School buses are now doubling as internet hotspots for Newton students needing more frequent Wi-Fi access during their temporary stint of fully remote learning.
Set up outside Newton High School, Emerson Hough Elementary School and an area near Kellogg, the buses are equipped with internet mobile hotspots so students may download or upload coursework or other needed materials for online learning. The Wi-Fi is available during class hours.
So can kids pull up with their parents to watch Netflix or browse their social media feeds? Shane Wheeler, technology supervisor at Newton Community School District, says no. The hotspot network operates similarly to the internet at school, which filters out recreational use. This is strictly educational.
“Somebody, if they really needed internet, could drive up, download their assignments to their school device and be able to work on it and then upload it later, is kind of the hope,” Wheeler said. “You don’t have to get out of the car to do that, and you don’t need to be in the building.”
Optionally, the school may be able to set up these Wi-Fi hotspots on buses when students travel for activities, post-COVID. Wheeler said staff would be able to turn on the hotspots allowing students to be more productive on their bus ride to a meet or away game.
Earlier this month, Jasper County’s 14-day positivity rate went about the 20 percent threshold. When administrators decided all Newton campuses would transition to a temporary, fully remote learning model, families had reached out about connectivity issues.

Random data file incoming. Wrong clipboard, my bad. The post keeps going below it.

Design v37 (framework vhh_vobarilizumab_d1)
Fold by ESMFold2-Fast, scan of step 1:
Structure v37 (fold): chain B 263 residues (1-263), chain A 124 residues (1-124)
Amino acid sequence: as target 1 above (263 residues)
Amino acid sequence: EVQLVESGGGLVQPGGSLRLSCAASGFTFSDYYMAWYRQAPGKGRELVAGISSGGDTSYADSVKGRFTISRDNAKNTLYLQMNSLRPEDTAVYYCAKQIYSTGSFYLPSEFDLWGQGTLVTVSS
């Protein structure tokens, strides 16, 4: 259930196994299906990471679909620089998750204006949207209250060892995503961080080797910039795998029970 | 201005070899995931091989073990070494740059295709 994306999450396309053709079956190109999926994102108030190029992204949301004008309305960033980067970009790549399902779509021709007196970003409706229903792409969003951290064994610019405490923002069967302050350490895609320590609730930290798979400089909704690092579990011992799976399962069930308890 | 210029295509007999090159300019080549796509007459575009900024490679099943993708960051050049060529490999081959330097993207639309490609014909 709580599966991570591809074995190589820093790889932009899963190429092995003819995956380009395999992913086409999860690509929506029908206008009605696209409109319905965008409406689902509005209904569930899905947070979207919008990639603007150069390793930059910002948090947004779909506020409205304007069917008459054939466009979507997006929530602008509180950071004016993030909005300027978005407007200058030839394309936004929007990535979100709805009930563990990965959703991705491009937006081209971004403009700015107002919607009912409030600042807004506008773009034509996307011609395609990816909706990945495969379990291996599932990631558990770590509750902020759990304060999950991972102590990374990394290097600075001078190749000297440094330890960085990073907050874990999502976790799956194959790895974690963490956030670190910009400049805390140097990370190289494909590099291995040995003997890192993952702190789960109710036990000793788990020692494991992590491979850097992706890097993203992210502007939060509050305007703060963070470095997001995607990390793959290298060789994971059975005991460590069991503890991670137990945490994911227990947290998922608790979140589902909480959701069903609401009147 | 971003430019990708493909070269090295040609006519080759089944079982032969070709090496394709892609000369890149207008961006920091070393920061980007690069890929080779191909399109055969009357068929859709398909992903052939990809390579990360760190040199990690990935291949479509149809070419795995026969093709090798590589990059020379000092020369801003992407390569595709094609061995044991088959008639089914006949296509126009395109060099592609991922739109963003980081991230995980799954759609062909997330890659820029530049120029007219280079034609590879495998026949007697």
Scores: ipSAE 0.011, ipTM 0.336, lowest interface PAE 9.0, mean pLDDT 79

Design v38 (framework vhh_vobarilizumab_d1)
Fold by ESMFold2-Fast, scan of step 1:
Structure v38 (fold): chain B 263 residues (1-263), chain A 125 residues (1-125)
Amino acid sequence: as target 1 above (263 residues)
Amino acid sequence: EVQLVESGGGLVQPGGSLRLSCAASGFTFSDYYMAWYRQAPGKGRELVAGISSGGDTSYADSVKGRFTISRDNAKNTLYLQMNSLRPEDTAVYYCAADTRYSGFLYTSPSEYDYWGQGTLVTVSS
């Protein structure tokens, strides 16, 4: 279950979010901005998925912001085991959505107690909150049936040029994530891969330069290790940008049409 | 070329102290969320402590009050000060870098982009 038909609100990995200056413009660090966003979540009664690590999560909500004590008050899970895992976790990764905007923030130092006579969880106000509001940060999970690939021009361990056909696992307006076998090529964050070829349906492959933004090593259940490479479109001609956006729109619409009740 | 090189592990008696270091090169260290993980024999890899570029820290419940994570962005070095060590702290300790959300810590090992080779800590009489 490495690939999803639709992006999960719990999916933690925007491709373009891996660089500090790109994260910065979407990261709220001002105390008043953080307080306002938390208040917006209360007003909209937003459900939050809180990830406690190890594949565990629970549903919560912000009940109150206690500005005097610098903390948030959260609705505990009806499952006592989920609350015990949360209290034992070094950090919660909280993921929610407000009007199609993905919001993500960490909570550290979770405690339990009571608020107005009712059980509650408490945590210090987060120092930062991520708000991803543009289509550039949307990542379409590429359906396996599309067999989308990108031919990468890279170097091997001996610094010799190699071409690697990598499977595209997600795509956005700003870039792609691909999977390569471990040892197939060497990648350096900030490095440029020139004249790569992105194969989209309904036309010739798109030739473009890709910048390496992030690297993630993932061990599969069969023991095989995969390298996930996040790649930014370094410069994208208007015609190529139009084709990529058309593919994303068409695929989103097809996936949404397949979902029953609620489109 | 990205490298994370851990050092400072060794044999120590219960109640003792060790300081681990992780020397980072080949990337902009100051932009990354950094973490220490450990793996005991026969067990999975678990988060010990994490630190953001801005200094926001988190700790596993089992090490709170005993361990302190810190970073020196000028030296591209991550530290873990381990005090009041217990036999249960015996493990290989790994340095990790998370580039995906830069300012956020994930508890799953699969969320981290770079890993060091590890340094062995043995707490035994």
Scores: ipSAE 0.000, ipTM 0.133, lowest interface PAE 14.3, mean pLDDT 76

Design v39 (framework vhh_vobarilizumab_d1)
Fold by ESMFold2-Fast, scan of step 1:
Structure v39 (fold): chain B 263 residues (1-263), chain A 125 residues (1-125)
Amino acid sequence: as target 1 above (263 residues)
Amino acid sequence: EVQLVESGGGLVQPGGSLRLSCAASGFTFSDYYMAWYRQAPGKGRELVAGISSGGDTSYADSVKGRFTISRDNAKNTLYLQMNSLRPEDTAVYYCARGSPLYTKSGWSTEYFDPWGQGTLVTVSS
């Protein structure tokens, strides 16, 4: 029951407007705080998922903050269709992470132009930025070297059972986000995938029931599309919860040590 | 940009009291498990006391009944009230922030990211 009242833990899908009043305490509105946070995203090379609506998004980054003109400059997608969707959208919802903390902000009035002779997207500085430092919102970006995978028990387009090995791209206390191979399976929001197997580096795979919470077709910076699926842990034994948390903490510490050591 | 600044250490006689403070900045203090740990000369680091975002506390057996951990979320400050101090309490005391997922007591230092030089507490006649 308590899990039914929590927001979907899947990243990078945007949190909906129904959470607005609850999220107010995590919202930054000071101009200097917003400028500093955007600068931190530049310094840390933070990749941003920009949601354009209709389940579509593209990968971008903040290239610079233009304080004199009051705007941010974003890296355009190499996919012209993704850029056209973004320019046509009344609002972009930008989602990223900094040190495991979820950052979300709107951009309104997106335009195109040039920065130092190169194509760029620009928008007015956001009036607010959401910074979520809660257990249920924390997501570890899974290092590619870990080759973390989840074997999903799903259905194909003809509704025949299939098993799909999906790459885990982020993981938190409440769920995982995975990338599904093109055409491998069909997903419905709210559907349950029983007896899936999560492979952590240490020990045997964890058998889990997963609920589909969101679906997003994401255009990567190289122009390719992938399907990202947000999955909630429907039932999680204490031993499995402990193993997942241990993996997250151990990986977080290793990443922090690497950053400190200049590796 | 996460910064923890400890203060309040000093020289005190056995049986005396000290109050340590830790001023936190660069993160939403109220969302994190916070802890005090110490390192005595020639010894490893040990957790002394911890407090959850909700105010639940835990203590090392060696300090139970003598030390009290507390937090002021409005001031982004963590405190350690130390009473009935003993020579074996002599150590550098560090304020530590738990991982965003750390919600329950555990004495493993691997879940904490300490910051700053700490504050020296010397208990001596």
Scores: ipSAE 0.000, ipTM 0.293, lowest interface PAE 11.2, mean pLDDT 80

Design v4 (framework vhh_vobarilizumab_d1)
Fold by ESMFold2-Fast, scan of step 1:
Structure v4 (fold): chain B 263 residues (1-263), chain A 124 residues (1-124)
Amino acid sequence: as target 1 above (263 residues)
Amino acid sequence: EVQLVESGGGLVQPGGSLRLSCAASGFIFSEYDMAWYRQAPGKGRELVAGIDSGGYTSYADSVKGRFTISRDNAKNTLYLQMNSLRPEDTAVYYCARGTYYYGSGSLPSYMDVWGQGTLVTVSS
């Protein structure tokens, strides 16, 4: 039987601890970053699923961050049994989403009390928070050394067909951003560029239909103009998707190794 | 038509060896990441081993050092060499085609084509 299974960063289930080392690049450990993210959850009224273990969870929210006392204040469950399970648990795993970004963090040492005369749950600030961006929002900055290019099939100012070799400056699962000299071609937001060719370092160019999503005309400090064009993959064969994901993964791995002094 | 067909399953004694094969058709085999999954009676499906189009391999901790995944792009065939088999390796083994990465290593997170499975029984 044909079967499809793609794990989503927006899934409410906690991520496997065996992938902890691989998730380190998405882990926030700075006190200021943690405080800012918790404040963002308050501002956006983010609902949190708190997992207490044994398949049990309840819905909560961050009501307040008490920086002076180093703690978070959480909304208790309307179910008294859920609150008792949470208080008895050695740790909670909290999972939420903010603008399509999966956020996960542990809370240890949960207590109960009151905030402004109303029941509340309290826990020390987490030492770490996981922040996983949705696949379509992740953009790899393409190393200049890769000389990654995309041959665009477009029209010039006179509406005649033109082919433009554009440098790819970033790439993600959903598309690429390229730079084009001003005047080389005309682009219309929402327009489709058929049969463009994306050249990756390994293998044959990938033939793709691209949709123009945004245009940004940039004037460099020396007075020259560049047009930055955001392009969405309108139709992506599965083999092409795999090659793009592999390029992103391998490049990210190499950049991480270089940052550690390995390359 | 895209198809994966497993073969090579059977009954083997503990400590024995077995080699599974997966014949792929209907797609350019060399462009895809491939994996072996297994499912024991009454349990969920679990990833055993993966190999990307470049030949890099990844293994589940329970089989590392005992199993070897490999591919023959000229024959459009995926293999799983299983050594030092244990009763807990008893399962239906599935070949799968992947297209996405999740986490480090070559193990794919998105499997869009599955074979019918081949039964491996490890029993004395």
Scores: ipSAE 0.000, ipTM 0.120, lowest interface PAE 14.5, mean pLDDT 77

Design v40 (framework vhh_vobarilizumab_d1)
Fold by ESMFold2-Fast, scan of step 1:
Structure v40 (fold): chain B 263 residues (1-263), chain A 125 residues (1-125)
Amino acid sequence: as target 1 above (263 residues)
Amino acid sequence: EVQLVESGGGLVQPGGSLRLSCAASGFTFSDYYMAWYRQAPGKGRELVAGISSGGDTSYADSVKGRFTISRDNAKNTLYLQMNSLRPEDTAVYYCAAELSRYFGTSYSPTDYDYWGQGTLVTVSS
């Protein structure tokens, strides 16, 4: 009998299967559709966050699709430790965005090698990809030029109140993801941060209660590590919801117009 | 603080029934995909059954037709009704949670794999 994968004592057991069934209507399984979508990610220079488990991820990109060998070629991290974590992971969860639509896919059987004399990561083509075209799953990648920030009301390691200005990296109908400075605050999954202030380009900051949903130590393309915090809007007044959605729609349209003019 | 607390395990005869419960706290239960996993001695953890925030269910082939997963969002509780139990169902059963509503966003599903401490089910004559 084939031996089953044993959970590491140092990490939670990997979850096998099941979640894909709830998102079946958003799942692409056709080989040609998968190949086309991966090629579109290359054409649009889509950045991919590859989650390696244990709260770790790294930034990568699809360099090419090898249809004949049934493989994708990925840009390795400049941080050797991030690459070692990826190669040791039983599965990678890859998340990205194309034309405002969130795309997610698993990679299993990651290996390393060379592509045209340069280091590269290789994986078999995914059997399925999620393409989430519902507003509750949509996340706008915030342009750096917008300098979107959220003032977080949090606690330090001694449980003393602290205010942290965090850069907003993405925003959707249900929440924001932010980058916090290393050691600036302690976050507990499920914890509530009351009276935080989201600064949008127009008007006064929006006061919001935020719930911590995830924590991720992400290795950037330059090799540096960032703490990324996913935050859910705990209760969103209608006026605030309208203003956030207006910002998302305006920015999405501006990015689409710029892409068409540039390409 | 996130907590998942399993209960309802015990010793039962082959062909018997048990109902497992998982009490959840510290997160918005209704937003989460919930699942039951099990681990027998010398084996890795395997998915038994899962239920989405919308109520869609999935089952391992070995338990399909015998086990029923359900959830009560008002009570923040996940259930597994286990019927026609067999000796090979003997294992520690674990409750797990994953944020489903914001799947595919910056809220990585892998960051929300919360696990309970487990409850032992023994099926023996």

Prior to going fully remote, Newton students spent only one day a week doing remote learning. Bret Miller, director of teaching and learning at the Newton school district, reasoned connectivity issues likely weren’t as much of a problem with one day of off-site instruction. But full-time would become a problem, he said.
“When we’re doing remote learning all day, every day, we’ve had families reach out to us say, ‘Hey, our internet is not quite enough to do the Zoom meetings all day.’ Or maybe they went to a friend or relative’s house just on Mondays, but it’s not feasible Monday through Friday,” Miller said.
Using the buses as Wi-Fi hotspots in the centrally located spots in the district was one solution to address some of those problems. If students cannot hold a stable internet connection for longer instruction, they can at least download their assignments and submit them through Wi-Fi.
“So it’s not that they have to sit there all day,” Miller said. “It gives them that option in addition to what’s available in the community. The library’s got Wi-Fi, private businesses do. But we don’t want to overwhelm private business, so we thought, hey, let’s get these out.”
The school district’s technology department has kept itself busy this past year because of the amount of remote learning. But Wheeler said families have been accommodating as they try to tackle new challenges. It’s not the best situation, he said, but he feels like parents, teachers and the district are working together.
“It seems like everybody’s just trying to find the best solution they can to make sure their child is getting an education — at least that’s what I’m seeing,” Wheeler said. “We’re working hard to make the best of what we got.”
Ultimately, what the school district is trying to do is “reduce barriers,” Miller said.
“We know that having kids go to the parking lot to access internet is not perfect, but it’s better than not having anything,” he added.
Contact Christopher Braunschweig at 641-792-3121 ext 6560 or